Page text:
We played outside (of course) and walked around the block and picked daffodils. We made a delicious Hummus recipe and served it with carrot sticks and bell pepper slices and cauliflower florets. We (secretly) wrapped one of Natalie's birthday presents. We listened to a story. We knitted. And of course we had lots of Art exploration time!
Our story this week was The Horrendous Hullabaloo by Margaret Mahy.
I love this book and recommend it for teaching the letter P on my Capital Letters main lesson block page! X is for Xylophone / P is for Parrot
It is a noisy story with wonderful illustrations and lots of alliteration for P.
The art activities yesterday were all from MaryAnn Koh's excellent book Scribble Art: Independent Creative Art Experiences for Children.
- "Salty Watercolor" page 65
"Goop" (which we call Oobleck) page 118
"Basic Bread Clay" page 119
Notes for the "Salty Watercolor" Activity
have plenty of bottles of glue -- it works best if you have a bottle of Elmer's glue per child -- and make sure they squeeze well
do the art on something really sturdy like an inexpensive canvas
the colors lighten when they dry
you don't need one bin of salt per child... just set up one really big bin for them to share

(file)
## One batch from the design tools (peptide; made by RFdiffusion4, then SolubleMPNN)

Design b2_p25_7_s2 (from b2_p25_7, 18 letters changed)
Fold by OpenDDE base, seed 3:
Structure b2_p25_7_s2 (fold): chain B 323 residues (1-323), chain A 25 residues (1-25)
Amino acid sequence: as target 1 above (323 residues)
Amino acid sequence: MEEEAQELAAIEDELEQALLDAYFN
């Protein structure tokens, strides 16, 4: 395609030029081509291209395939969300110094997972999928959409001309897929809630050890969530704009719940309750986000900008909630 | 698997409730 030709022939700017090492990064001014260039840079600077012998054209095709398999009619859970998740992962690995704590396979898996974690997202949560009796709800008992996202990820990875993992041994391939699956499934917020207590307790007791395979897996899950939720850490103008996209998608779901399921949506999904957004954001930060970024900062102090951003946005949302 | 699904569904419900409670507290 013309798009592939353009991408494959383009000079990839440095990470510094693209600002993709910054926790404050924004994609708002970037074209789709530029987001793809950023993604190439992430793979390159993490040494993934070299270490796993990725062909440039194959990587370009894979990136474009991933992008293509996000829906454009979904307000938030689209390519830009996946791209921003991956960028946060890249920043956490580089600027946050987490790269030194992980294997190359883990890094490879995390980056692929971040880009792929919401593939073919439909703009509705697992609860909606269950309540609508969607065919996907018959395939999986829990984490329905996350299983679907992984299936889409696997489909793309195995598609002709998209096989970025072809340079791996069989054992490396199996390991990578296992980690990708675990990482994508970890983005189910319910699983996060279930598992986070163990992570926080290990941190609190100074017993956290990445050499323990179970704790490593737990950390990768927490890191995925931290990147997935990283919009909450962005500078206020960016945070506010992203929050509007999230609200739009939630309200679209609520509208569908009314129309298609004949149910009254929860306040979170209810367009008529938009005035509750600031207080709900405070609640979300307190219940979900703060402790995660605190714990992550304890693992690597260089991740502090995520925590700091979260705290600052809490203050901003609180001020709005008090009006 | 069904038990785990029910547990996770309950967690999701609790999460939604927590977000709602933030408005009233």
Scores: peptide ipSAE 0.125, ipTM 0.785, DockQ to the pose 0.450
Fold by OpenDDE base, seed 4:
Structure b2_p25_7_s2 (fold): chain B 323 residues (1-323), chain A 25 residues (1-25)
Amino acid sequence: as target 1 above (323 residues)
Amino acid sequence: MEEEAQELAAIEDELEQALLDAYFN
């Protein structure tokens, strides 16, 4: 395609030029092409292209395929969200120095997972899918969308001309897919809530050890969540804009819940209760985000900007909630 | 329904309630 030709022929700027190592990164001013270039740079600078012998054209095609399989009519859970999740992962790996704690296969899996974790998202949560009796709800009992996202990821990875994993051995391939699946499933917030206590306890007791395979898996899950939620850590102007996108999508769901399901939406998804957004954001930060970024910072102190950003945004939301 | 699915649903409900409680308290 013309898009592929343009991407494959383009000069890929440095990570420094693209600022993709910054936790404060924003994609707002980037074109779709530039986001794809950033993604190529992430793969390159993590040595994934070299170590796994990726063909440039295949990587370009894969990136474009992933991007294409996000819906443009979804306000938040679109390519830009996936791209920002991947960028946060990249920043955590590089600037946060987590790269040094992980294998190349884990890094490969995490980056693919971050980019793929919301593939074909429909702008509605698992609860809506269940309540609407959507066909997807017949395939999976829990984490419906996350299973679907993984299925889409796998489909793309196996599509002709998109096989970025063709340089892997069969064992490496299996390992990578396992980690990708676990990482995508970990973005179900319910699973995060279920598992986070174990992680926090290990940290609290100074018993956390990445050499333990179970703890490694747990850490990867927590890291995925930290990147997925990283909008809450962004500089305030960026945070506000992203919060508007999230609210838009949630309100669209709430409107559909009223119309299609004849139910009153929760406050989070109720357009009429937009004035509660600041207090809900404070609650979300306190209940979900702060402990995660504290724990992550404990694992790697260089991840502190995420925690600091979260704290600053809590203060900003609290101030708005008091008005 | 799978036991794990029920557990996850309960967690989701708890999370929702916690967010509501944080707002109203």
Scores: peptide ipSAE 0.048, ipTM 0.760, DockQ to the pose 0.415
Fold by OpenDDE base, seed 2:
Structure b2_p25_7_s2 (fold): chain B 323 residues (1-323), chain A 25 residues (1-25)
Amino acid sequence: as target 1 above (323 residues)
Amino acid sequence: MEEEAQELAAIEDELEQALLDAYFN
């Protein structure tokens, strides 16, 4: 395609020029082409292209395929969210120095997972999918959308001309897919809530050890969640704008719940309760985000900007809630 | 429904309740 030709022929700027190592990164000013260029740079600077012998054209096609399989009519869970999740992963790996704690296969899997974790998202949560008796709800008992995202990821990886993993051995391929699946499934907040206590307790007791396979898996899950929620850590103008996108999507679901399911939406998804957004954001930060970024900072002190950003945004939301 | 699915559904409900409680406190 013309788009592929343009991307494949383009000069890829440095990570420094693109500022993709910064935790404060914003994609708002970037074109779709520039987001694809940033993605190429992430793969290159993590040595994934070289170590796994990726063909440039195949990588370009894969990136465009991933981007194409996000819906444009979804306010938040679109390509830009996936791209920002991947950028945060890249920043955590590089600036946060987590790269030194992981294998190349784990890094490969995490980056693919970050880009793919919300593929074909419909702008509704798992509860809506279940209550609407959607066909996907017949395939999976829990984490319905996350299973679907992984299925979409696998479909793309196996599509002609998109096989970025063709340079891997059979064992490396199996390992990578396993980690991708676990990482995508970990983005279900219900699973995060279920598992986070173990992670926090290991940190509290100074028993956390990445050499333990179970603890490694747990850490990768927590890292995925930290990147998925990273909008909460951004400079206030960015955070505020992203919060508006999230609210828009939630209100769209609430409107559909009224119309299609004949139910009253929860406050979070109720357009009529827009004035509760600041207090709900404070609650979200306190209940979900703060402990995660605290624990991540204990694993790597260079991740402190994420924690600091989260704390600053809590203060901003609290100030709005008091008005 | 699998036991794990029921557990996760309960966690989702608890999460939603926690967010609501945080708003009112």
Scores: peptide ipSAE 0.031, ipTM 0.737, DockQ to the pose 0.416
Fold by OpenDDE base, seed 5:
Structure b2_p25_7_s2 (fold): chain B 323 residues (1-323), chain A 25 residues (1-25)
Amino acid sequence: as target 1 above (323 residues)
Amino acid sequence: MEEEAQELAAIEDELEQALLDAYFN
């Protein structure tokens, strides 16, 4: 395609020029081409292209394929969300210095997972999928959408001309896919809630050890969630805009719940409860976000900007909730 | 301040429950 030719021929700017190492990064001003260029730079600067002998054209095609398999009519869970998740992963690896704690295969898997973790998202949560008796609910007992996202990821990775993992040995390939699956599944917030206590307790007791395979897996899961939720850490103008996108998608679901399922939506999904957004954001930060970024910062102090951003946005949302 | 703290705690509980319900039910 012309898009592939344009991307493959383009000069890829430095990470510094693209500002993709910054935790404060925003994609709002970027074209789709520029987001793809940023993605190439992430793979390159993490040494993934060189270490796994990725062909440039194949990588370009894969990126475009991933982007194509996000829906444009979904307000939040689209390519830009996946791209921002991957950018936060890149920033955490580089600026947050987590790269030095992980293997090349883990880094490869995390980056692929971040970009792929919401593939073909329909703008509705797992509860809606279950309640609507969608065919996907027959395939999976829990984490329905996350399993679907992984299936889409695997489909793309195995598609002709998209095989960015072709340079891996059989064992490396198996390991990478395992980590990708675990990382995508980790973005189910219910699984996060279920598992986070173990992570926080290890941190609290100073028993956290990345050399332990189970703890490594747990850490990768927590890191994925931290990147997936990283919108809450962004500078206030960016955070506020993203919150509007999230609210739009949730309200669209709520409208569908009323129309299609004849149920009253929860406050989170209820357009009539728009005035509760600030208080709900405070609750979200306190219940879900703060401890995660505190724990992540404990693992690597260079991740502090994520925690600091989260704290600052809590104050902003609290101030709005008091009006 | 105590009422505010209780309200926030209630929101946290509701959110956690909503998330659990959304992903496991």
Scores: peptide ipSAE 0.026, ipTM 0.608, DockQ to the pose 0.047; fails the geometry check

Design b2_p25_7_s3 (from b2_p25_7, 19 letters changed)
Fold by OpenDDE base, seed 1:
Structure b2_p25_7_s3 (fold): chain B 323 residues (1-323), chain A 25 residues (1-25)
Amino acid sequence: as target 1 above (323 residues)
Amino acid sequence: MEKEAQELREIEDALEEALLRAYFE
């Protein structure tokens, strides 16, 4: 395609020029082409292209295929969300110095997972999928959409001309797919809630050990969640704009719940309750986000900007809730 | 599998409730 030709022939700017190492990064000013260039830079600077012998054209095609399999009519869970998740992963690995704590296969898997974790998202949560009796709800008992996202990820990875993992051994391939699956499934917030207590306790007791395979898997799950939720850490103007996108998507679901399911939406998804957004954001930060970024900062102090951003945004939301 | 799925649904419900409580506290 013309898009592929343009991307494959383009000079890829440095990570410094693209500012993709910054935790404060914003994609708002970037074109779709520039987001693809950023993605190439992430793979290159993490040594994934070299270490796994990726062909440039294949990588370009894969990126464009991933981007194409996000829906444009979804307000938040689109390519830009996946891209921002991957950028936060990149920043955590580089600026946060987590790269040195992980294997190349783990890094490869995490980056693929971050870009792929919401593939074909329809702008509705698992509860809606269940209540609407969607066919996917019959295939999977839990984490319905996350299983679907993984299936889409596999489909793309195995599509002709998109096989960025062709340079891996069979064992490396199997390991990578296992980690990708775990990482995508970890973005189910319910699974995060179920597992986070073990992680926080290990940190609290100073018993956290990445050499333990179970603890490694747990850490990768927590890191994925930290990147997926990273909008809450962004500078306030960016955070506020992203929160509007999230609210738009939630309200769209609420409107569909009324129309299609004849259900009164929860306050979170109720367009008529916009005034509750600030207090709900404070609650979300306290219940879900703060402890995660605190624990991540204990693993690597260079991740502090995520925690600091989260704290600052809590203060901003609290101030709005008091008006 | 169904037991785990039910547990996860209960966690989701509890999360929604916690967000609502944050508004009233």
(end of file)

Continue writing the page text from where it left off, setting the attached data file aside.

I bought three boxes of kosher salt and didn't need it all -- one box was fine -- so Zac got a new sensory bin full of all the leftover salt
Some Photos and Quotes from Oobleck Play
This is Science instead of Art... but it's fun.
Why is this Oobleck so weird?
It's like wax.
It's like kinetic sand.
I wonder who found this out?
It's gooey but it's hard.
I just going to cover my entire hand in this.
We're just trying a random ratio.
This is like the funnest thing ever.
Ok, a little more water. Then don't mix it.
Put your hands in. Add some more cornstarch.
It's like green alien slime.
[after the food coloring went in]
It's alien snot.
[her partner corrects her]
I JUST PUT MY HANDS IN THAT!!!
[grossed out response]
Let's put a tiny bit of salt in it. Let's see what that does.
This is like the best day ever.
[this is from my almost-15 year old]
I want to see their snot so I'll be back.
[she says, casually walking past me into the living room]
Oh, Mom, it freezes, unfreezes, freezes, unfreezes when it falls.
[if you drop it from your hand and let it fall on someone else's hand, then fall down into the bin]
"Does it react to temperature?" I ask. "It reacts to pressure," Leah explains.
[pushing down hard to make it a solid, then lifting your hands and having the whole container rise into the air with you]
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